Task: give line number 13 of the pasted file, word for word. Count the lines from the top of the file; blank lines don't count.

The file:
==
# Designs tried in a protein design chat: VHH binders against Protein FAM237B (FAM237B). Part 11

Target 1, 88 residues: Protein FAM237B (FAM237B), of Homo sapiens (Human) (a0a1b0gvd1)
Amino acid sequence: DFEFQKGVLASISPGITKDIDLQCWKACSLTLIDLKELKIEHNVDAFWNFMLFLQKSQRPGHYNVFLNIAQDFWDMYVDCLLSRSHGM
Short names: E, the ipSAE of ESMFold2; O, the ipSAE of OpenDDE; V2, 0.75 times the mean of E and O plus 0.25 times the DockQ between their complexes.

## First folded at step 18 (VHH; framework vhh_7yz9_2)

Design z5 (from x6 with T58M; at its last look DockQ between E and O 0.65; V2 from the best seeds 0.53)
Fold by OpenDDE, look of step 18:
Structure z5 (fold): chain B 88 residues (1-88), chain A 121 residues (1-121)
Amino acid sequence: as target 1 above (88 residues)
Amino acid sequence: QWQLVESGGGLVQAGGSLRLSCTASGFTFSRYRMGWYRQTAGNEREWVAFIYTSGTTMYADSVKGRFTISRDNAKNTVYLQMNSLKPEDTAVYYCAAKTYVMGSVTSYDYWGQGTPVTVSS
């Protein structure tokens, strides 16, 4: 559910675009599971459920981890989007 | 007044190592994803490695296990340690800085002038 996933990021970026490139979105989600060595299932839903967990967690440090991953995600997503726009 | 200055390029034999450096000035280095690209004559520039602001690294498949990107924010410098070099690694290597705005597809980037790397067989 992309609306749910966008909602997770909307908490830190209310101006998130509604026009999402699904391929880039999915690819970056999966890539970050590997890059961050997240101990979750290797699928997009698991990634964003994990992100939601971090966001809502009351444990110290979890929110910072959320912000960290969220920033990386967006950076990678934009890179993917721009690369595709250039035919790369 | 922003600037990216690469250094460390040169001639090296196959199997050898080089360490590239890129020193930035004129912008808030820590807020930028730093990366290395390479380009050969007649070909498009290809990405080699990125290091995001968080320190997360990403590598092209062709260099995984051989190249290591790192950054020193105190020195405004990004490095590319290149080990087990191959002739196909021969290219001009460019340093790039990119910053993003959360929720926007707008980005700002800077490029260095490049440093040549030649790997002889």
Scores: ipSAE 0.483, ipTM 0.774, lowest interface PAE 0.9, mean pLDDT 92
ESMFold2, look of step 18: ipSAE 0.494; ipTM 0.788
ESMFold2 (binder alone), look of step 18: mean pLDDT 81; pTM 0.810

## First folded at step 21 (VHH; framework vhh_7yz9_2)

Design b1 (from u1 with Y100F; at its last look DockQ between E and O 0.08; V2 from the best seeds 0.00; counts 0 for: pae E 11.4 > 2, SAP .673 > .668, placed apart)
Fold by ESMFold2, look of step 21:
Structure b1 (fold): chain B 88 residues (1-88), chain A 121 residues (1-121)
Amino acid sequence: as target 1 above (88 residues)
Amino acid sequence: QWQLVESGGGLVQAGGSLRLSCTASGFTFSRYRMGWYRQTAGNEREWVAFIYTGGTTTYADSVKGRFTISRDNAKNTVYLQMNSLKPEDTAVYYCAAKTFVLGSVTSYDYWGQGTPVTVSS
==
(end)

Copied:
ESMFold2, look of step 18: ipSAE 0.494; ipTM 0.788